Passing Stranger

By Mihangel

12. Epilogue: a little inaccuracy

A little inaccuracy sometimes saves tons of explanation.

Saki, The Square Egg

So what is this inaccuracy?

The first half of what has gone before, as far as the point in Chapter 7 where Jonathan swims into my life, is simple fact, even if interspersed with self-analysis which may or may not be valid. But the eagle-eyed may have noticed that at the outset I described this screed as "a patchwork of episodes, musings and metaphor."

The metaphor -- the allegory, if you prefer, or the parable -- is Jonathan. He does not exist in the flesh, and never has done. But at the same time, paradoxically, he is utterly real. He is that same guiding spirit, that same inner mentor, whom my boyish mind constructed, who saw me through my youth, and who then faded into oblivion. But in March 2003, at the time of the invasion of Iraq, while Hilary was in China, he did come back to me, abruptly, astonishingly -- dare I saymiraculously? -- and unsummoned. Just as he had long ago guided the teenage Michael through his perplexities, so he now guided the ageing Michael. He did persuade me to cast off my current burdens. He did show me how to heal my hurts. He did straighten out my thinking and set me on a more even keel of self-acceptance. He is with me still, as invaluable a companion as he was fifty years ago. While as a living creature he is a fiction, while the story of our meeting is an artifice, he none the less proved a real turning-point in my life.

Why did I adopt this artifice? There were three reasons. Whether they pass muster is not for me to say.

First, the main problem I faced was how to stress the immensity of that turning point. I felt that the vein of introspective narrative which I had followed hitherto would not do it justice, and that a metaphorical reality, a truthful fiction, would be more effective.

Second, I needed a means of expressing something of my philosophies and my way of life, for the sake of friends outside the family who had asked for information about me. Information of that kind is more easily set down, and more digestible, in the form of dialogue than of turgid self-examination. And for dialogue I needed someone to talk to.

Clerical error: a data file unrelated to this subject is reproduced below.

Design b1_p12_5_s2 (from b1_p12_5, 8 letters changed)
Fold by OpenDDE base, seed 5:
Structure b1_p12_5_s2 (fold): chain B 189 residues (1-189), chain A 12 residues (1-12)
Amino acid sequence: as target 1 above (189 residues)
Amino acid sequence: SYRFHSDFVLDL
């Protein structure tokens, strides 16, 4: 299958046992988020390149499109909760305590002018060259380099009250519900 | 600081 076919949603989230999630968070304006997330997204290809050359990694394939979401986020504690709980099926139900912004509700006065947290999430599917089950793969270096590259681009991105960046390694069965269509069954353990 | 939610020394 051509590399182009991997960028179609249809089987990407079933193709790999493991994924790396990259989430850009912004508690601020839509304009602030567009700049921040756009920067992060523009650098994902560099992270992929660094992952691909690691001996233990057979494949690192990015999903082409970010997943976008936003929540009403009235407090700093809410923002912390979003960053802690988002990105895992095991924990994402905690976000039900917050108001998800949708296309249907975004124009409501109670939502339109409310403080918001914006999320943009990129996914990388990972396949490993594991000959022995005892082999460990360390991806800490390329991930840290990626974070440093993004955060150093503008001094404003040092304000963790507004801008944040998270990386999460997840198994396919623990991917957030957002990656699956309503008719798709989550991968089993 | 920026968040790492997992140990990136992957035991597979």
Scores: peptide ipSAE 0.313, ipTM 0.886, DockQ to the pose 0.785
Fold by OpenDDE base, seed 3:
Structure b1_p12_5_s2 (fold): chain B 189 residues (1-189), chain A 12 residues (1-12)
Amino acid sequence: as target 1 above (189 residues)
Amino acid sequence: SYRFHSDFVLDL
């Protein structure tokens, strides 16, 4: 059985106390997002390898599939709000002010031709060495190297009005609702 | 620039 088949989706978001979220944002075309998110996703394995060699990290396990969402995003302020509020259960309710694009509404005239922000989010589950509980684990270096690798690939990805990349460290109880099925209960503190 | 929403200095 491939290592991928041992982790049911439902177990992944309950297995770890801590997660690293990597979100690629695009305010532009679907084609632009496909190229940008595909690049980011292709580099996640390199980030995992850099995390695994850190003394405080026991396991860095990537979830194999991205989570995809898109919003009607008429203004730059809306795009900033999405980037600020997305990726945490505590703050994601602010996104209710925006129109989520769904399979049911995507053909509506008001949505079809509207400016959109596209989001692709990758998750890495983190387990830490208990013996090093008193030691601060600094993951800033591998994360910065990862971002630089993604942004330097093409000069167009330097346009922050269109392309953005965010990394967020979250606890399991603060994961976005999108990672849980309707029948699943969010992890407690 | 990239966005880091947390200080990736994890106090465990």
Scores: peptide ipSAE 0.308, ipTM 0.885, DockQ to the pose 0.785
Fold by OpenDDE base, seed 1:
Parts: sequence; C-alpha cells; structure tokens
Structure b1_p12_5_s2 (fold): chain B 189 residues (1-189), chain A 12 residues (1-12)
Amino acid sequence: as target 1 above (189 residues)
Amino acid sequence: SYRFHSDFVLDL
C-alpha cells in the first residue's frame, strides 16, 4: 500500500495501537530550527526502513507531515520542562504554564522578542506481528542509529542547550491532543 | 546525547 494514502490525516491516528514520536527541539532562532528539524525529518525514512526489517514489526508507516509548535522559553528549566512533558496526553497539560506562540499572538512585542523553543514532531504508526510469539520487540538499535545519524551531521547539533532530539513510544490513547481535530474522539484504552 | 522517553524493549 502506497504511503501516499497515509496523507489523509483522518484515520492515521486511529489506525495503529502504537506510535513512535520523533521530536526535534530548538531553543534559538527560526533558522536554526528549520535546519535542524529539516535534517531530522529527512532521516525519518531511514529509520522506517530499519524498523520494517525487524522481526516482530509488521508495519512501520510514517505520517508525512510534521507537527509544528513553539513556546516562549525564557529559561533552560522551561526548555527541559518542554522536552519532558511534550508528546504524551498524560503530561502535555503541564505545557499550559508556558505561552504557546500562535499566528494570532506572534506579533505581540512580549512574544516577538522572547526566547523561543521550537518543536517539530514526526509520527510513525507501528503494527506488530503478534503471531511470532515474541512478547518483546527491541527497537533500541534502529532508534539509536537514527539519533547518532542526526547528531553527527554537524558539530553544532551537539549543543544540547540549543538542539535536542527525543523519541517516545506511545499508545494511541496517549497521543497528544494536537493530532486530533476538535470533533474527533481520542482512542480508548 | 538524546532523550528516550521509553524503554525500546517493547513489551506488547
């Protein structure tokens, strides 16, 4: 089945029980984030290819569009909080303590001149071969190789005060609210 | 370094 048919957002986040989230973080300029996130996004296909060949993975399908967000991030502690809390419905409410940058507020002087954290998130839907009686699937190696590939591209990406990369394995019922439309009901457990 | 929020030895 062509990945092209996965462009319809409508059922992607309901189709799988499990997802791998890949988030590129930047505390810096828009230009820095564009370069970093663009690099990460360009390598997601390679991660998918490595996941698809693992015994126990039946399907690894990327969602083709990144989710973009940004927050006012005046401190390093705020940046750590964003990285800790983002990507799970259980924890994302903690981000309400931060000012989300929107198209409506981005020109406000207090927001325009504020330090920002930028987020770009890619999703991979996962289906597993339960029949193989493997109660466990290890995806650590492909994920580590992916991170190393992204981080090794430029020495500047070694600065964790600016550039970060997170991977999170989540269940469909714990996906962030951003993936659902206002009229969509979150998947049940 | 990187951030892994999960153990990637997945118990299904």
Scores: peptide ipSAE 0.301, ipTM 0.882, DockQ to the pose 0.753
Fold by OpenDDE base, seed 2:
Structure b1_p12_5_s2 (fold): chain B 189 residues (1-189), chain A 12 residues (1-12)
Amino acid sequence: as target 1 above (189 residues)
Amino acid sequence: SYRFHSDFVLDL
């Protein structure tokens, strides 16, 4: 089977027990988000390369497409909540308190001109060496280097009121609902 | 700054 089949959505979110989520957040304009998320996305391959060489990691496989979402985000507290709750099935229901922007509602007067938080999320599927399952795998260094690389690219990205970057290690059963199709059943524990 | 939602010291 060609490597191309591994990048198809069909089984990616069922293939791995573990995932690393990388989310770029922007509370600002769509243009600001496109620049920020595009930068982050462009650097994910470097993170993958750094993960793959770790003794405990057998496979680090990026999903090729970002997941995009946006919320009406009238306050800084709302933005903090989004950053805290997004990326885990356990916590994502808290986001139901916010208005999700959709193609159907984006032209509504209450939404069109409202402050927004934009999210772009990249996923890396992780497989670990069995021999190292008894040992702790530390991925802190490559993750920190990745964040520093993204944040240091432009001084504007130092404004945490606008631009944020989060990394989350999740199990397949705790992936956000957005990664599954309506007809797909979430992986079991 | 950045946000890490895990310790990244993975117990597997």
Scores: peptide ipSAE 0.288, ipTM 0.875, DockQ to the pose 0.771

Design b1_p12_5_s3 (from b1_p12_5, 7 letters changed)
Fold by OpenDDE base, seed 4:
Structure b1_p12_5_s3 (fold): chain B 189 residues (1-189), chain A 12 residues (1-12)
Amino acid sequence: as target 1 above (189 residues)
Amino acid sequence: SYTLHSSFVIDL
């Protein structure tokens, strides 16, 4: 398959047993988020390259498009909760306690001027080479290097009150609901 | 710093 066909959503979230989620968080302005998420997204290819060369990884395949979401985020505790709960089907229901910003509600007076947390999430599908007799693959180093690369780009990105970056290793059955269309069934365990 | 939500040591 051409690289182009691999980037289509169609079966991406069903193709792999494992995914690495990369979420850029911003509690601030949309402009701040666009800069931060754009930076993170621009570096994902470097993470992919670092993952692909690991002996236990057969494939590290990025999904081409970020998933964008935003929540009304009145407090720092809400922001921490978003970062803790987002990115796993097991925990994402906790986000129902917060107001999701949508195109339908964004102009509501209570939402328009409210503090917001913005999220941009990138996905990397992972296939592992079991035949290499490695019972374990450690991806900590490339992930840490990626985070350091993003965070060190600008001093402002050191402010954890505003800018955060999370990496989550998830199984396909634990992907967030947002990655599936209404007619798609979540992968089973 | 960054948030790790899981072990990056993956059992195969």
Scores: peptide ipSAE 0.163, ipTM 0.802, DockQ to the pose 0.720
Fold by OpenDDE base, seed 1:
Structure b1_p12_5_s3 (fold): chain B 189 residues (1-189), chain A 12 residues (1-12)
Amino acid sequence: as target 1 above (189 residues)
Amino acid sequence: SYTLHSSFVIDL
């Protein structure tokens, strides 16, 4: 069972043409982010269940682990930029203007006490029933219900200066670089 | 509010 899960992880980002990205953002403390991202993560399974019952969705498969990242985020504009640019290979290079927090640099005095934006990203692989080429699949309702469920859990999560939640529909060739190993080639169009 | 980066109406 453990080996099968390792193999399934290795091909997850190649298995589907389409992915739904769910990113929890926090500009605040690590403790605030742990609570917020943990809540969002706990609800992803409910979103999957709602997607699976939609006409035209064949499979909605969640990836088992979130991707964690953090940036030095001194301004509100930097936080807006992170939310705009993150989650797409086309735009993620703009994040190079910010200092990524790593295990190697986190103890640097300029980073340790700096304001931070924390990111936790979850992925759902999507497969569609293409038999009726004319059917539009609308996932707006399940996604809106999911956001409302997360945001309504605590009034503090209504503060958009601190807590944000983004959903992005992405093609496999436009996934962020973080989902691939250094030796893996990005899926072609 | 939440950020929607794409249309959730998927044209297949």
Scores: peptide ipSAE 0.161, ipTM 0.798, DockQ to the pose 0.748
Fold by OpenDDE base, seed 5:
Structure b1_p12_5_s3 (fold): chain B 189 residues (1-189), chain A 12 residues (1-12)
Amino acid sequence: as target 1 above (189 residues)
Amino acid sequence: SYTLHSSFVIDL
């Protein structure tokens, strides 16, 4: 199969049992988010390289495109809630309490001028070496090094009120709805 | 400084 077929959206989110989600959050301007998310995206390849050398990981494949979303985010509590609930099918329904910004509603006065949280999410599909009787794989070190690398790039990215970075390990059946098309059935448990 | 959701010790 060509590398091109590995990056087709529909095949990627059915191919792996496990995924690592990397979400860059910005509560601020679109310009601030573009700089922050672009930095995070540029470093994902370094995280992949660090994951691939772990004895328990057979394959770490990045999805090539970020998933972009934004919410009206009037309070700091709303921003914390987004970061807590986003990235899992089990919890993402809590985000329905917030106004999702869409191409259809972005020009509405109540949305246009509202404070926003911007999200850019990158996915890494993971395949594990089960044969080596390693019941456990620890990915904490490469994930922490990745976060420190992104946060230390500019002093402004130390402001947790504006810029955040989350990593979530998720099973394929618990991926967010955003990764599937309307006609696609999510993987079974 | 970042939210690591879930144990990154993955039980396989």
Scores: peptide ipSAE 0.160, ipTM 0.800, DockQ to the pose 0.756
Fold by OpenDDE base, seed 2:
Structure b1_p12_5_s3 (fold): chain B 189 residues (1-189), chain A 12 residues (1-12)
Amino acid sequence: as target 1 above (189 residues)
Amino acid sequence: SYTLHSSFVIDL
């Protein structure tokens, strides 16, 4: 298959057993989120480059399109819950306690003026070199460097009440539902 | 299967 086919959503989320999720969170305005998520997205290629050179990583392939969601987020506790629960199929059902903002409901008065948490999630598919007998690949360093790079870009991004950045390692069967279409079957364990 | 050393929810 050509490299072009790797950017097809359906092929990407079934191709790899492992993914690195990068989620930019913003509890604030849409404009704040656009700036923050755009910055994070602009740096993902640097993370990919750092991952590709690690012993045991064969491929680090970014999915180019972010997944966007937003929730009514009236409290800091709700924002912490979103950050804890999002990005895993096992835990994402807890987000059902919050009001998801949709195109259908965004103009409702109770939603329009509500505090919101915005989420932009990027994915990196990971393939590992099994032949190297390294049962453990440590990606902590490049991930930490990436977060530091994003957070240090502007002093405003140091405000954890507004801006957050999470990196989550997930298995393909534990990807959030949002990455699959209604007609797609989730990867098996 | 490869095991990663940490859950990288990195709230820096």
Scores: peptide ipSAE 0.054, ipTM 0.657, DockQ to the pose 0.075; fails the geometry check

Third, it may of course be that my story-telling instincts die hard.

Apart from this epilogue, all of Passing Stranger, remember, was written in 2003. There is no need to dwell on events since then. They have been good. My regular net-friends have grown in number, and many are now close friends. We talk deep things, and we talk honestly. Half a dozen I have met face to face on one side of the Atlantic or the other, and four have even stayed at our house. They are a blessing.

And my stories have doubled in number. Some of the newer ones, as the observant may have noted, incorporate fragments quarried out of Passing Stranger, which I had not expected to be published. Hilary still reads and criticises everything in advance, as does Pryderi now, as will Megan in the future. And those who plough through the acknowledgments may also have noted that I always thank Jonathan for his support. Disembodied he may be, but he is never far from my mind. Alongside Hilary, he is my fulfilment.

March 2009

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